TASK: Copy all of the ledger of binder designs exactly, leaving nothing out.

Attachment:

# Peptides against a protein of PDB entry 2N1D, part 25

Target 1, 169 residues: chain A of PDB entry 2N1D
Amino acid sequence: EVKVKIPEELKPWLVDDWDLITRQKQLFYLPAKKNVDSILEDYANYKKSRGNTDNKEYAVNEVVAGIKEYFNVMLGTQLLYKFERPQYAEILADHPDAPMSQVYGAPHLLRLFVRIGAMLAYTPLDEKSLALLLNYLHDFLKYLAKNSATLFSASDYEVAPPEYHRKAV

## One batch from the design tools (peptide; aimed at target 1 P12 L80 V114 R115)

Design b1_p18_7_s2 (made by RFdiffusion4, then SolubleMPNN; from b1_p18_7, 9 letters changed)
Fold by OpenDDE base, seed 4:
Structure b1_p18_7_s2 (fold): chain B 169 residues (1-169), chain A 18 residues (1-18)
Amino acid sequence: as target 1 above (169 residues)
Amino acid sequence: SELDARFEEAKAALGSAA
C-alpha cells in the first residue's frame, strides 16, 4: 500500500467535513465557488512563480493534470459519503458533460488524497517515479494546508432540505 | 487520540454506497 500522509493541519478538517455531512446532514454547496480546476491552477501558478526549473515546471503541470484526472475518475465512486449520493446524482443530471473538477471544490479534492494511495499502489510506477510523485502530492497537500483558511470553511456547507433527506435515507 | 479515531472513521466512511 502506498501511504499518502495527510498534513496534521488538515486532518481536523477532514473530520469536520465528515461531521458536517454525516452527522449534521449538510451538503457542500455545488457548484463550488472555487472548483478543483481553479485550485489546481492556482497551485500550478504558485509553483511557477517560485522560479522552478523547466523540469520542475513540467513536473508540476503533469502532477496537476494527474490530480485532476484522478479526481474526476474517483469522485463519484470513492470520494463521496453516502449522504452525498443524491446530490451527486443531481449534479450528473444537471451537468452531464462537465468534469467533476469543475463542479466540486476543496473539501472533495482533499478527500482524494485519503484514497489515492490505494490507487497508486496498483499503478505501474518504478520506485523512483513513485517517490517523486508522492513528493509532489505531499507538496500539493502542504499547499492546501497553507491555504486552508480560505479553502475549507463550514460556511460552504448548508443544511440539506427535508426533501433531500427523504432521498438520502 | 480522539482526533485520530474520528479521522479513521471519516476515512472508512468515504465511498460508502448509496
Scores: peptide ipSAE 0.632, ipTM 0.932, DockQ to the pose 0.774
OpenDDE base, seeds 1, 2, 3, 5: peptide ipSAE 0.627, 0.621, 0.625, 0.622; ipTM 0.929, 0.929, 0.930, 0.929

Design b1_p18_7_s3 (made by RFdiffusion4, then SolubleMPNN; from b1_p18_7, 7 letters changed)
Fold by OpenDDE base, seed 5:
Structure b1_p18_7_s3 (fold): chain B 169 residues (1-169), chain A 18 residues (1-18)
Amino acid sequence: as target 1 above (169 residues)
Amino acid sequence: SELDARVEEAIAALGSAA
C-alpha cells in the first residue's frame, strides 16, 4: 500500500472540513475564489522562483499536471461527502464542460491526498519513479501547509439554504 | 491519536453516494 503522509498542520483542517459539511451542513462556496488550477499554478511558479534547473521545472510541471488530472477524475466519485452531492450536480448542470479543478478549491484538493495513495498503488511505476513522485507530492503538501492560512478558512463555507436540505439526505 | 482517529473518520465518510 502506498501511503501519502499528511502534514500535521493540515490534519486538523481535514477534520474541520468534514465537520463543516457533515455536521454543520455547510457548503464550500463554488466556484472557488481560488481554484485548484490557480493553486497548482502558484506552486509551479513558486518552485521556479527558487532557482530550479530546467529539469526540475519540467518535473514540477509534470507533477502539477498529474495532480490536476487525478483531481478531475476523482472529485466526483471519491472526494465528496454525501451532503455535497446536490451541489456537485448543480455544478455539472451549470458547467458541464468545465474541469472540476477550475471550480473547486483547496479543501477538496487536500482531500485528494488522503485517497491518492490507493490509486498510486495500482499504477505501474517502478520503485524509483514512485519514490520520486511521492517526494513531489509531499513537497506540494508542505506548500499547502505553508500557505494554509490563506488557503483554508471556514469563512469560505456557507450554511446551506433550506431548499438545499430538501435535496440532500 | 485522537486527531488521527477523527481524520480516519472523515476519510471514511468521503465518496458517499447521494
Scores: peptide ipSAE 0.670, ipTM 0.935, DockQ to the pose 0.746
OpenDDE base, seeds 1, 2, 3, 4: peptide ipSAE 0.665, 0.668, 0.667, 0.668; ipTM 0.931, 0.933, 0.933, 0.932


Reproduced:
# Peptides against a protein of PDB entry 2N1D, part 25

Target 1, 169 residues: chain A of PDB entry 2N1D
Amino acid sequence: EVKVKIPEELKPWLVDDWDLITRQKQLFYLPAKKNVDSILEDYANYKKSRGNTDNKEYAVNEVVAGIKEYFNVMLGTQLLYKFERPQYAEILADHPDAPMSQVYGAPHLLRLFVRIGAMLAYTPLDEKSLALLLNYLHDFLKYLAKNSATLFSASDYEVAPPEYHRKAV

## One batch from the design tools (peptide; aimed at target 1 P12 L80 V114 R115)

Design b1_p18_7_s2 (made by RFdiffusion4, then SolubleMPNN; from b1_p18_7, 9 letters changed)
Fold by OpenDDE base, seed 4:
Structure b1_p18_7_s2 (fold): chain B 169 residues (1-169), chain A 18 residues (1-18)
Amino acid sequence: as target 1 above (169 residues)
Amino acid sequence: SELDARFEEAKAALGSAA
C-alpha cells in the first residue's frame, strides 16, 4: 500500500467535513465557488512563480493534470459519503458533460488524497517515479494546508432540505 | 487520540454506497 500522509493541519478538517455531512446532514454547496480546476491552477501558478526549473515546471503541470484526472475518475465512486449520493446524482443530471473538477471544490479534492494511495499502489510506477510523485502530492497537500483558511470553511456547507433527506435515507 | 479515531472513521466512511 502506498501511504499518502495527510498534513496534521488538515486532518481536523477532514473530520469536520465528515461531521458536517454525516452527522449534521449538510451538503457542500455545488457548484463550488472555487472548483478543483481553479485550485489546481492556482497551485500550478504558485509553483511557477517560485522560479522552478523547466523540469520542475513540467513536473508540476503533469502532477496537476494527474490530480485532476484522478479526481474526476474517483469522485463519484470513492470520494463521496453516502449522504452525498443524491446530490451527486443531481449534479450528473444537471451537468452531464462537465468534469467533476469543475463542479466540486476543496473539501472533495482533499478527500482524494485519503484514497489515492490505494490507487497508486496498483499503478505501474518504478520506485523512483513513485517517490517523486508522492513528493509532489505531499507538496500539493502542504499547499492546501497553507491555504486552508480560505479553502475549507463550514460556511460552504448548508443544511440539506427535508426533501433531500427523504432521498438520502 | 480522539482526533485520530474520528479521522479513521471519516476515512472508512468515504465511498460508502448509496
Scores: peptide ipSAE 0.632, ipTM 0.932, DockQ to the pose 0.774
OpenDDE base, seeds 1, 2, 3, 5: peptide ipSAE 0.627, 0.621, 0.625, 0.622; ipTM 0.929, 0.929, 0.930, 0.929

Design b1_p18_7_s3 (made by RFdiffusion4, then SolubleMPNN; from b1_p18_7, 7 letters changed)
Fold by OpenDDE base, seed 5:
Structure b1_p18_7_s3 (fold): chain B 169 residues (1-169), chain A 18 residues (1-18)
Amino acid sequence: as target 1 above (169 residues)
Amino acid sequence: SELDARVEEAIAALGSAA
C-alpha cells in the first residue's frame, strides 16, 4: 500500500472540513475564489522562483499536471461527502464542460491526498519513479501547509439554504 | 491519536453516494 503522509498542520483542517459539511451542513462556496488550477499554478511558479534547473521545472510541471488530472477524475466519485452531492450536480448542470479543478478549491484538493495513495498503488511505476513522485507530492503538501492560512478558512463555507436540505439526505 | 482517529473518520465518510 502506498501511503501519502499528511502534514500535521493540515490534519486538523481535514477534520474541520468534514465537520463543516457533515455536521454543520455547510457548503464550500463554488466556484472557488481560488481554484485548484490557480493553486497548482502558484506552486509551479513558486518552485521556479527558487532557482530550479530546467529539469526540475519540467518535473514540477509534470507533477502539477498529474495532480490536476487525478483531481478531475476523482472529485466526483471519491472526494465528496454525501451532503455535497446536490451541489456537485448543480455544478455539472451549470458547467458541464468545465474541469472540476477550475471550480473547486483547496479543501477538496487536500482531500485528494488522503485517497491518492490507493490509486498510486495500482499504477505501474517502478520503485524509483514512485519514490520520486511521492517526494513531489509531499513537497506540494508542505506548500499547502505553508500557505494554509490563506488557503483554508471556514469563512469560505456557507450554511446551506433550506431548499438545499430538501435535496440532500 | 485522537486527531488521527477523527481524520480516519472523515476519510471514511468521503465518496458517499447521494
Scores: peptide ipSAE 0.670, ipTM 0.935, DockQ to the pose 0.746
OpenDDE base, seeds 1, 2, 3, 4: peptide ipSAE 0.665, 0.668, 0.667, 0.668; ipTM 0.931, 0.933, 0.933, 0.932